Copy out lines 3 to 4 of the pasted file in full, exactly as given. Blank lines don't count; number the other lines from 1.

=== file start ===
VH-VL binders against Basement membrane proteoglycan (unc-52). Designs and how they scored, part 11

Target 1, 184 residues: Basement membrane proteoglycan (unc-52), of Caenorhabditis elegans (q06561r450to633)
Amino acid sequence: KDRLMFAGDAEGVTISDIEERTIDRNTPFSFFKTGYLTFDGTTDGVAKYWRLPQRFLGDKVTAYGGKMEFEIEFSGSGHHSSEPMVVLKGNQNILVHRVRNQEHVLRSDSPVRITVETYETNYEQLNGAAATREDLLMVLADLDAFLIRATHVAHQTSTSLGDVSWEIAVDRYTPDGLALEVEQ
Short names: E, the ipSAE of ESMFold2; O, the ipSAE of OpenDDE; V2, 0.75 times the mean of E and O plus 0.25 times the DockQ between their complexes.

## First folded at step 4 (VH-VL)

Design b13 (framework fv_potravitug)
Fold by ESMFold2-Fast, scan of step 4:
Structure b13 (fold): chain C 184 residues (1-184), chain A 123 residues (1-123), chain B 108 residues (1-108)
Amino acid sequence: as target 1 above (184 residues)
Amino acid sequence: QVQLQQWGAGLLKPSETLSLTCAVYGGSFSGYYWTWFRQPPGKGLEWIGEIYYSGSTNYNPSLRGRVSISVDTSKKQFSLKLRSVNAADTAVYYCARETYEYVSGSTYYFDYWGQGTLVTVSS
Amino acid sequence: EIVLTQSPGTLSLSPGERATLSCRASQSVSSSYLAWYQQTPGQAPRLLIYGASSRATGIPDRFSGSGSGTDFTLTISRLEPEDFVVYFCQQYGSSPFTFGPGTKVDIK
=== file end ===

Amino acid sequence: KDRLMFAGDAEGVTISDIEERTIDRNTPFSFFKTGYLTFDGTTDGVAKYWRLPQRFLGDKVTAYGGKMEFEIEFSGSGHHSSEPMVVLKGNQNILVHRVRNQEHVLRSDSPVRITVETYETNYEQLNGAAATREDLLMVLADLDAFLIRATHVAHQTSTSLGDVSWEIAVDRYTPDGLALEVEQ
Short names: E, the ipSAE of ESMFold2; O, the ipSAE of OpenDDE; V2, 0.75 times the mean of E and O plus 0.25 times the DockQ between their complexes.